cracked it by merging of multiple HTMLDocuments in the end. HTMLDocument is quite a tricky class to get your head around, so thought I'd offer up the fruits of my labour for anyone interested. It does produce some v nice results (though I say so myself). Written in Jython but most Java people should be able to figure it out.

Takes advantage of the fact that the text of each fragment will be the same for each highlighted HTML fragment. If one of the terms (or related stemmed term of course) is absent from the text then no fragments will be returned by the highlighter (fairly obvious when you think about it).

CAVEAT: it seems to work but this simple version takes no account of the possibility of overlapping highlighting... and given that each highlighter highlights completely independently of the other(s) this is a real possibility. Solving that will be tricky but not impossible, hopefully.

analyser = EnglishAnalyzer( Version.LUCENE_46 )
html_kit = HTMLEditorKit()

formatters = []
yellow_highlight = SimpleHTMLFormatter( '<b style="background-color:yellow">', '</b>' )
green_highlight = SimpleHTMLFormatter( '<b style="background-color:#9ACD32">', '</b>' )
# ... (more)

formatters.append( yellow_highlight )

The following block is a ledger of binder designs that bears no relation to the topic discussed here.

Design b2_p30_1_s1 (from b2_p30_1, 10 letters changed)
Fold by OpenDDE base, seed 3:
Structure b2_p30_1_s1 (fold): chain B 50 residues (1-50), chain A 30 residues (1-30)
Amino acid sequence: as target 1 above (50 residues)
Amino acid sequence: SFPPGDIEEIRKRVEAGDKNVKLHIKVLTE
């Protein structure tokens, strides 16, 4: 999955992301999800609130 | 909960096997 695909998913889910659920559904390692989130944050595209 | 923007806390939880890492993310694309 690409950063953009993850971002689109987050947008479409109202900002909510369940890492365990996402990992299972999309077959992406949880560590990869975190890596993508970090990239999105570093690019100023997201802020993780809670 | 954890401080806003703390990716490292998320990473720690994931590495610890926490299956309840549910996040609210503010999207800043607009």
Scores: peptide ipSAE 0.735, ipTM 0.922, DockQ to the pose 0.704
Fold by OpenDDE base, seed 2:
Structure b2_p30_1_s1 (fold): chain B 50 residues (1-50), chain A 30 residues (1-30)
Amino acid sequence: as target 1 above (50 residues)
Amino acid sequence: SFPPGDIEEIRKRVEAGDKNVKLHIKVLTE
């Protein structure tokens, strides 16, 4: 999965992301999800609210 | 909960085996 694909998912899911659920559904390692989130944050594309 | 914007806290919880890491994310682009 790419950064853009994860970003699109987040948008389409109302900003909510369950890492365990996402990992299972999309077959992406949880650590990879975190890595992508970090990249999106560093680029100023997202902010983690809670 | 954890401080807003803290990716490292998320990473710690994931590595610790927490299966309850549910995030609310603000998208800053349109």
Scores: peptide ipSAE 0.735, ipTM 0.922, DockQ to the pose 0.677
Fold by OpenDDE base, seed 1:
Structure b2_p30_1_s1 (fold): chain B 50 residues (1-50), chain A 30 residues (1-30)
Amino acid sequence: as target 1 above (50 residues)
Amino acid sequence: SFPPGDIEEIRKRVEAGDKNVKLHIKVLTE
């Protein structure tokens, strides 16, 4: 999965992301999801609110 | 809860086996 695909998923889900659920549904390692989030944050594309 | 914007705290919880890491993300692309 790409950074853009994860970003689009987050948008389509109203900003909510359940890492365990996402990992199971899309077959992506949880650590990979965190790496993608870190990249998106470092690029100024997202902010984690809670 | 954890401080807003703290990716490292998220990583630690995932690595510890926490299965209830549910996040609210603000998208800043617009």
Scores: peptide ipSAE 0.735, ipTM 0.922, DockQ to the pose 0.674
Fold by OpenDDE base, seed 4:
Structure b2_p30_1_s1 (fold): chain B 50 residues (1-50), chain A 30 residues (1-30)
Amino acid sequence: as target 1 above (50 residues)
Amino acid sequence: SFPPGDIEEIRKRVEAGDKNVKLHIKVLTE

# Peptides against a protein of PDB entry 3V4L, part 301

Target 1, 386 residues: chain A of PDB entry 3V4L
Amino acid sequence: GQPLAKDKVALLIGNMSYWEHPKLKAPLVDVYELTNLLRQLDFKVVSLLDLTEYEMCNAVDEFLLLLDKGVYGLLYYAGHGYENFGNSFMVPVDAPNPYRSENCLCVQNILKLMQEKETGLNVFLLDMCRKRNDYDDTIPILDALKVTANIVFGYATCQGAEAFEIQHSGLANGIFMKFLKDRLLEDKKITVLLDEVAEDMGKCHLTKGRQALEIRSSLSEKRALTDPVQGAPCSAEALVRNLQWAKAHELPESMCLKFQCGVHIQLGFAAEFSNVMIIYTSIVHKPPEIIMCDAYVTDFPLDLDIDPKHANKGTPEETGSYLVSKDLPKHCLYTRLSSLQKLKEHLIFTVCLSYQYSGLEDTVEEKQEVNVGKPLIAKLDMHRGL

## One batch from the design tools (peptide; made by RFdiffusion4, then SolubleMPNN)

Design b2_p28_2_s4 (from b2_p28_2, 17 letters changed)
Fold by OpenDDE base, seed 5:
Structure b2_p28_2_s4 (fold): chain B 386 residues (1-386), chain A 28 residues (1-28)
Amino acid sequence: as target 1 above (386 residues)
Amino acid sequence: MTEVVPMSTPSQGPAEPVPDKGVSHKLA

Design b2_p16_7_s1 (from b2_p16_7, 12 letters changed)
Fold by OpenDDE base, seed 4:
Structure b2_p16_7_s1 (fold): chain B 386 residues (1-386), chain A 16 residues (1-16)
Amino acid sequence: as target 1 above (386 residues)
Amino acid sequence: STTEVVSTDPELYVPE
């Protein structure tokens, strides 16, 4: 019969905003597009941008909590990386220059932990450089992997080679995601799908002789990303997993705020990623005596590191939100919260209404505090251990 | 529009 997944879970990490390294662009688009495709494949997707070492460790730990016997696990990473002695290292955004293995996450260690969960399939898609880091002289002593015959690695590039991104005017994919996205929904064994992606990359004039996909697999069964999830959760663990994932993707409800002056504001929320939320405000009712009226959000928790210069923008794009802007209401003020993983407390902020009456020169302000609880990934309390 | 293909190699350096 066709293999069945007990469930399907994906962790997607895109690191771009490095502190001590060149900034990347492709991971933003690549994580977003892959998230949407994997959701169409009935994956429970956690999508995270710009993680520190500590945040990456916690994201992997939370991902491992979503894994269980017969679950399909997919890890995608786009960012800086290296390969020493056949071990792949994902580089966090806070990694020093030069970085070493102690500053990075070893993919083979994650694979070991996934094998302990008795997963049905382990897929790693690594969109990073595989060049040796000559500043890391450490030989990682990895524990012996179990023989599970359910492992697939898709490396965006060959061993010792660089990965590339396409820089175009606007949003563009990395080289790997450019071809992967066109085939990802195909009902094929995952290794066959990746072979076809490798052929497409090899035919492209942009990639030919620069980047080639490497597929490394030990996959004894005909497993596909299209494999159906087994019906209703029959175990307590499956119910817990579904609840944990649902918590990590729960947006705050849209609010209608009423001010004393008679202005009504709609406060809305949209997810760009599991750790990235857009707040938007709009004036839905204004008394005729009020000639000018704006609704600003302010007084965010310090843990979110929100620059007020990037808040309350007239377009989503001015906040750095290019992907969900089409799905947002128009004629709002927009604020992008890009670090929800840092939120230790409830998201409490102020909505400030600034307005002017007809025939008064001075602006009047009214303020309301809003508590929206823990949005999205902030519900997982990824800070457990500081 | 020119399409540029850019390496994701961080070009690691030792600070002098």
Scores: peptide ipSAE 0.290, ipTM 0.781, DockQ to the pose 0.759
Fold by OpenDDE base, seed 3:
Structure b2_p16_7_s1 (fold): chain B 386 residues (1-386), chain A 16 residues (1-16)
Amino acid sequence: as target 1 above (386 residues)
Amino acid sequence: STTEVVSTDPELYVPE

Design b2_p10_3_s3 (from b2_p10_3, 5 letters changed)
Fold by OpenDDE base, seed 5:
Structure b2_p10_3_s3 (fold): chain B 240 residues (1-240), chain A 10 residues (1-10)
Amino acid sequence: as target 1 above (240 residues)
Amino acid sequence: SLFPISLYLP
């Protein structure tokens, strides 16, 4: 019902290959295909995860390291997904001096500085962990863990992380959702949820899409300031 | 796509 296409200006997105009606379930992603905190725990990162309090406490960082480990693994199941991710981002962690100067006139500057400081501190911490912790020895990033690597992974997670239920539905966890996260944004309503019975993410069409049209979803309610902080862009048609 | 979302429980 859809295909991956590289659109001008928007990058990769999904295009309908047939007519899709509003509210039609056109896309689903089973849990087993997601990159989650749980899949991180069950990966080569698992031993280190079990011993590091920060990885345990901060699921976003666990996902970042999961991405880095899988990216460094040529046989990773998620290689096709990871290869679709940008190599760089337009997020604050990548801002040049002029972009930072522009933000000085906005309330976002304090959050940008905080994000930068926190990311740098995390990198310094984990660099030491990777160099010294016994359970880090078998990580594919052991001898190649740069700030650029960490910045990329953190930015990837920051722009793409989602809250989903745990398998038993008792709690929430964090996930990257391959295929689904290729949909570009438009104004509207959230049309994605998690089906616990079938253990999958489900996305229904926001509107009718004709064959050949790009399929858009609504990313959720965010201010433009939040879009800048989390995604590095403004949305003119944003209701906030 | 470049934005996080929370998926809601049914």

formatters.append( green_highlight )
# ... append more

html_text = ...


comp_html_doc = None
for i_q, term_query in enumerate( term_queries ):
    stream = analyser.tokenStream( "both", StringReader( both ) ) 
    scorer = QueryScorer( term_query, "both" )
    fragmenter = SimpleSpanFragmenter(scorer)
    highlighter = Highlighter( formatters[ i_q % len( formatters )], scorer )
    best_fragments = highlighter.getBestTextFragments( stream, both, True, 5 )
    if not best_fragments:
    next_html_doc = html_kit.createDefaultDocument()
    # the first term which produces a "best fragments" list has its HTMLDocument 
    # designated the "composite" HTMLDocument, i.e. the one which is to be edited to 
    # show multiple types of highlighting (if applicable)...
    if not comp_html_doc:
        # NB "comp" = "composite"
        comp_html_doc = next_html_doc
    for best_frag in best_fragments: